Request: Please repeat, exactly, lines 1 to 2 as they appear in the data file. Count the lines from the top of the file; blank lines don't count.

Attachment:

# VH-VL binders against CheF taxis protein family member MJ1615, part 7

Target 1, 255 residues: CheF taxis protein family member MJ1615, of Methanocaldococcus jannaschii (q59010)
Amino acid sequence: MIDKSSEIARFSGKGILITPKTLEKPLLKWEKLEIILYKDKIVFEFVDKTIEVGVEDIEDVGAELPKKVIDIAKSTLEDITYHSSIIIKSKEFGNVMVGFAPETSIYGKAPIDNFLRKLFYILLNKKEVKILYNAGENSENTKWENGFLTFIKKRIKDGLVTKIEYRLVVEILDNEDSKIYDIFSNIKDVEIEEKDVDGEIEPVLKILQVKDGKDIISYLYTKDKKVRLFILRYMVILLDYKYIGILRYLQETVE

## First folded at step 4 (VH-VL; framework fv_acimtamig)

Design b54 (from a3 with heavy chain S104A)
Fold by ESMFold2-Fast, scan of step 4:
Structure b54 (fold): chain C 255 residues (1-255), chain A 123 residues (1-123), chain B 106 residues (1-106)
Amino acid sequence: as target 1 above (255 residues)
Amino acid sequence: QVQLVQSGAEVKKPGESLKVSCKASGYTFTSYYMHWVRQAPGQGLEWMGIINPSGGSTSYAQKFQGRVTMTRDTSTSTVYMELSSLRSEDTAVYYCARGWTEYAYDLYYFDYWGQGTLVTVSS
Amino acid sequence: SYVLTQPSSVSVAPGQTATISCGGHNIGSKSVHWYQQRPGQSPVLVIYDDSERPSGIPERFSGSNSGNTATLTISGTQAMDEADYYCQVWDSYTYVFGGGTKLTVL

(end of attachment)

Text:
# VH-VL binders against CheF taxis protein family member MJ1615, part 7

Target 1, 255 residues: CheF taxis protein family member MJ1615, of Methanocaldococcus jannaschii (q59010)